ON THE MARKET - Freedom Hill GM has eye for entertainment talent

By Paul Janczewski

Legal News

Joseph A. Bellanca began honing his negotiating skills at a very early age. When he was just a kid, Bellanca would negotiate with his parents how much he would eat for dinner.

Maybe it was the peas, or corn, or the meatloaf, or the pasta dish. Didn't matter. The conversation would go something like this:

Joe and Rose Bellanca - "Why don't you take five more bites?"

Little Joey - "Why don't I take NO more bites!"

J & R - "Why don't you take four more bites?"

LJ - "Why don't I take No more bites!"

You get the picture. This would go on until both sides agreed that dinner would end when Joseph took two more bites.

"This was a running joke in our house," Bellanca said.

But apparently those early semi-argument battles led to a lifelong dream of being an attorney. And on top of that, Bellanca now negotiates for top entertainment talent as the general manager of Freedom Hill Amphitheatre in Sterling Heights.

"I do anything and everything to get people in the door," said Bellanca, now into his second year as general manager there. "I couldn't be more fortunate to do what I do. This has turned into a very good opportunity for me."

Bellanca, 29, was born in Detroit, and attended Eisenhower High School in Shelby Township, graduating in 1999. He played football and basketball there, and imagined a career in sports, like so many do, until reality set in.

"Any boy growing up has a desire to play sports," he said. "But I decided to use my brain instead of my body."

His next career path leaned toward sports medicine. But he soon turned that toward the law.

"I also always had a desire to argue," Bellanca said, harkening back to those legendary dinner-time debates.

Another part is his mother, Rose, who was involved in labor and contract relations with the school district she worked for while he was growing up. She now is Provost for Northwood University in Palm Beach, Fla., staying in the education field her entire career.

His father, Joe, is a senior sales manager for WWJ TV in Detroit.

After high school, Bellanca attended Michigan State University, and graduated in 2003 with a bachelor of arts in human resources and society. But he knew early on that law school was in his immediate future. Bellanca said he wanted to combine his passion for law into his other love, which was sports and entertainment.

His first year of college, Bellanca was a legislative intern and learned much about how law are legislated.

When it was time to attend law school, Cooley was his first choice. He attended the Auburn Hills campus.

"I wanted to be close to home," he said. "And Cooley has a reputation for putting out hard working and well-trained attorneys."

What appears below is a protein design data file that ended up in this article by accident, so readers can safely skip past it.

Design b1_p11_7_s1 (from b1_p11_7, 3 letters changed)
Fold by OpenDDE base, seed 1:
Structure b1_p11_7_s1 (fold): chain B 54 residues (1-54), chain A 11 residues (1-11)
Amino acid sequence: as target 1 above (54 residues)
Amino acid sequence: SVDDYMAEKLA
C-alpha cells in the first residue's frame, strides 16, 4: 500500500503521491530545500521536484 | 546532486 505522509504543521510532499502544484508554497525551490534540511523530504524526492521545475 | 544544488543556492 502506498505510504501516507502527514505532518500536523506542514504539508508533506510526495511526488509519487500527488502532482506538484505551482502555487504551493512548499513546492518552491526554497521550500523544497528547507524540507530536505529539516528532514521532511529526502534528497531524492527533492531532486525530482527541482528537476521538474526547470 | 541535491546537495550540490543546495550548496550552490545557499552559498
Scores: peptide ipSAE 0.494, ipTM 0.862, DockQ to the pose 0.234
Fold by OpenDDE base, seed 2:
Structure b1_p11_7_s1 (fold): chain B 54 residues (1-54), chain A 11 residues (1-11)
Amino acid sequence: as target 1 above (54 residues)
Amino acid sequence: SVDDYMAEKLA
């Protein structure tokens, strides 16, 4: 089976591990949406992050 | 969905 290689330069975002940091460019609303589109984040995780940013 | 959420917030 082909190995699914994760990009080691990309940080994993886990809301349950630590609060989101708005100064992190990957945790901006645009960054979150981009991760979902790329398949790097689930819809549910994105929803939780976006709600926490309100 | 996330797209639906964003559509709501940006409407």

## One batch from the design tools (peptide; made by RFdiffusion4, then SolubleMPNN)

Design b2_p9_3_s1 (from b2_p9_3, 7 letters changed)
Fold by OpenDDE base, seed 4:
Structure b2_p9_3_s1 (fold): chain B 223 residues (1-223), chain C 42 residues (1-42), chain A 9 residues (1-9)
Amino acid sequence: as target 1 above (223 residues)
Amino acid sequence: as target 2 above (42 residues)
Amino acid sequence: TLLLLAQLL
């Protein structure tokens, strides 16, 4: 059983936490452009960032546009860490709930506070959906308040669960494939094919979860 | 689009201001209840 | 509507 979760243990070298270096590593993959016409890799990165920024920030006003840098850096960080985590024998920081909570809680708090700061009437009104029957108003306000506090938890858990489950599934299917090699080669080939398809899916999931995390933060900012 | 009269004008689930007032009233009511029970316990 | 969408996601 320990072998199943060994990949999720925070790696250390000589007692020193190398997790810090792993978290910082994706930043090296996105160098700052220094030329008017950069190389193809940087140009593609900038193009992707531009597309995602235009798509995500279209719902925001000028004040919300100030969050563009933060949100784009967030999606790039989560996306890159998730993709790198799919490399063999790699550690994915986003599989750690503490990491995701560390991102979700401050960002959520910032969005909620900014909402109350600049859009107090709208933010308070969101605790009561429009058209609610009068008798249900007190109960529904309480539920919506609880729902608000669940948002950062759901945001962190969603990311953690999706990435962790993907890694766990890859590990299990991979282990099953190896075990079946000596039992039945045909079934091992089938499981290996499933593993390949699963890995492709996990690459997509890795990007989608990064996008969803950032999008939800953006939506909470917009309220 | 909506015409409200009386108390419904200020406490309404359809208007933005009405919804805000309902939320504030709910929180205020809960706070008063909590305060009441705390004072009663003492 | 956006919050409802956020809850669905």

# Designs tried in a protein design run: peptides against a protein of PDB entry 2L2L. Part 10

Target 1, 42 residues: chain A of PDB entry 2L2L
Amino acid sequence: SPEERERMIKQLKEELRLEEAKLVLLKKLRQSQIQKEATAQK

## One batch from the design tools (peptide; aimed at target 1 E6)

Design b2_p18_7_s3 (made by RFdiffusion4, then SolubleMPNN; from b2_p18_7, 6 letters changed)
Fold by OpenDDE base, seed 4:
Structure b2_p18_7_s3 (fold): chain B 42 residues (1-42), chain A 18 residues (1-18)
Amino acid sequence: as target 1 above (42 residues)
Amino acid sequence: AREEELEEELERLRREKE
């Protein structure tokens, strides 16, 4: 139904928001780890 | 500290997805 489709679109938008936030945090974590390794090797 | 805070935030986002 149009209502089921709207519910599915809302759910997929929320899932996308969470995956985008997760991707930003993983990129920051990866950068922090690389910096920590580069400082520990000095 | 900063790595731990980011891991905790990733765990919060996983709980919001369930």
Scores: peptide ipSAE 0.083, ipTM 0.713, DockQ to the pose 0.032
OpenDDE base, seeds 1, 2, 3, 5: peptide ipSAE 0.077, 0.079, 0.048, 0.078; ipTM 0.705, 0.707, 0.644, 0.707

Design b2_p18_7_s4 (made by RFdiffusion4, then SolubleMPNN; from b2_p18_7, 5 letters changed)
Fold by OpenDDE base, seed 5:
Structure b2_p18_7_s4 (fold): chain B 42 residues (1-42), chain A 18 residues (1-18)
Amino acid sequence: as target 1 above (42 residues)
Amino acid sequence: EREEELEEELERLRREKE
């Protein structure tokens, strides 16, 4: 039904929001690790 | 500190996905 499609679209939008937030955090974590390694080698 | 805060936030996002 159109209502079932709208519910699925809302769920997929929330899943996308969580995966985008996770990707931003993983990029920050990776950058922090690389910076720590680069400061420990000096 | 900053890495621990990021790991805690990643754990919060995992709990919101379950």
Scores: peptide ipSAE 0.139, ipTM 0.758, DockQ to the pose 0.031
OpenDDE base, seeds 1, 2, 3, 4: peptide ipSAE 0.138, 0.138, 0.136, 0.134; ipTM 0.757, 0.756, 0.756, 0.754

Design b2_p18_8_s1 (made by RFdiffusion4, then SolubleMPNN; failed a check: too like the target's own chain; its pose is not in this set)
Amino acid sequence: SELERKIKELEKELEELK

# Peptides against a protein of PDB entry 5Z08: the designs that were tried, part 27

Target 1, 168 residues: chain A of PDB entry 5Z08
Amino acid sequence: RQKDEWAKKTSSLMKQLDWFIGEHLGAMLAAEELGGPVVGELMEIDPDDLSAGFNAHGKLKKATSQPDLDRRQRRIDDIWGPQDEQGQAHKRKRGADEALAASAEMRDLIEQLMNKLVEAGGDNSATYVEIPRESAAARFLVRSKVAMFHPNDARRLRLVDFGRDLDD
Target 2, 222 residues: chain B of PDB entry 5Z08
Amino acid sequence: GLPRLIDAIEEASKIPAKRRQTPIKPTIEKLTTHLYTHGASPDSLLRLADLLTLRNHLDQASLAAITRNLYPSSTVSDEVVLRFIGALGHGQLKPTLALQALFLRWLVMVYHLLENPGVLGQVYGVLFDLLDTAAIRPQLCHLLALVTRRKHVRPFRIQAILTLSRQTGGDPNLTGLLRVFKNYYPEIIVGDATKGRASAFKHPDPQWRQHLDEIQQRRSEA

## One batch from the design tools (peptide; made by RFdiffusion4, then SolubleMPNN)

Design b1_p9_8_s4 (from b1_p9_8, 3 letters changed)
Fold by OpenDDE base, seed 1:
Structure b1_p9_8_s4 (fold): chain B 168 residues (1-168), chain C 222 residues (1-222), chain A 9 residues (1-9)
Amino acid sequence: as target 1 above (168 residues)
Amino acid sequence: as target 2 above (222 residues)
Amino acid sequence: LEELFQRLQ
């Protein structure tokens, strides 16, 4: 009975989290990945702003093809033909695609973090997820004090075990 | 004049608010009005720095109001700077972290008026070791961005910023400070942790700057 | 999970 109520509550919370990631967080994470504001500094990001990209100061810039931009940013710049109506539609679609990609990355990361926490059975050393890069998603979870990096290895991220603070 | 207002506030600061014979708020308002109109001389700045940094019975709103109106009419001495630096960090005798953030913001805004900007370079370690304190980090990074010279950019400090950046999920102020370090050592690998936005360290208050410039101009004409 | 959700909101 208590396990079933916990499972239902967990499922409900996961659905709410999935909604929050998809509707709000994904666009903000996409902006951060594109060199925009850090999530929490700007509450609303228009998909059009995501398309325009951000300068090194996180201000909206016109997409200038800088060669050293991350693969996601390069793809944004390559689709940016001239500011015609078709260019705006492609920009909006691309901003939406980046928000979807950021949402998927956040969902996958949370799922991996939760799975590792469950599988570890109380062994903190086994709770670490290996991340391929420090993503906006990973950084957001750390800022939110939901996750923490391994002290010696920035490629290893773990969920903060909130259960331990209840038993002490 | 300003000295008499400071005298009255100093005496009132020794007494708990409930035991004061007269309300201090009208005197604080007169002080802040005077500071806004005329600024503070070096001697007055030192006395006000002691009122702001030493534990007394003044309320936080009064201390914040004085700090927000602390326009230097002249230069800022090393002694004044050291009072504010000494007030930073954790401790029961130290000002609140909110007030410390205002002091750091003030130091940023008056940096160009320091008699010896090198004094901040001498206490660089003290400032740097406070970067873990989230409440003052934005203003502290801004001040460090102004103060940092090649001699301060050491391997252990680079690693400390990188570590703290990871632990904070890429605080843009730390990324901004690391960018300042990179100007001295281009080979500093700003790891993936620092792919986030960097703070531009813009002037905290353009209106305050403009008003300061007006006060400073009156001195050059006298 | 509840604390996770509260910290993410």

Bellanca said Cooley is a school known for its close ties to its professors.

"They expect a lot out of us, but also give us the tools we need," he said.

Between MSU and Cooley, Bellanca took an unpaid internship at Freedom Hill, where he got a taste of working in the entertainment field.

"I worked 40 to 50 hours a week, reviewed press releases and advertising materials for artists, and did a lot of other things," he said.

He would deliver vouchers to local businesses, set up meet-and-greets with the artists, and handle a number of tasks that would enhance his love, and skills, for the business.

While there, he made a favorable impression on one of the owners, Joe Vicari, who told Bellanca to call him someday if he needed help with anything.

In 2004, Bellanca obtained a paid position at Freedom Hill as a market coordinator, and did that until he entered law school.

While at Cooley, Bellanca also worked as a legal intern and summer clerk for a local law firm, assisting in the drafting of wills, trusts, and powers of attorney.

He also handled research on issues to be litigated in probate court, such as distribution of assets, and also some copyright infringement work relating to entertainment law.

Later, Bellanca worked for Sports Management Network Inc., where he learned a number of things, including drafting legal contracts for high profile national and international sports personalities, pursued endorsement and sponsorship opportunities for professional coaches and athletes with international corporations.

He also introduced new partners Kenwood and Buffalo Wild Wings as sponsors for Indy Car and NASCAR drivers.

"I learned so much there," he said. "They taught me you could always do better."

At SMN, Bellanca credits John Caponigro as one person in particular, among the many who have guided him.

"I've been fortunate in the past to work with some really good people who have mentored me," he said.

In late 2007, Bellanca worked his externship as law clerk for several of his father's cousins at Bellanca, Beattie and DeLisle, a Harper Woods law firm.

Among his other duties, represented indigent defendants in minor criminal cases in district court, and did more work on research in constitutional, construction, civil and criminal law and real estate and estate planning.

In 2008, Bellanca graduated from Cooley, and later, returned as general manager at Freedom Hill. The venue is independently owned and operated and has been around since 1999.

The 7,000-seat amphitheatre has attracted a number of strong national acts over the years, including B.B. King, Don Henley, 311, ZZ Top, Alice Cooper, Al Green, Sheryl Crow and others.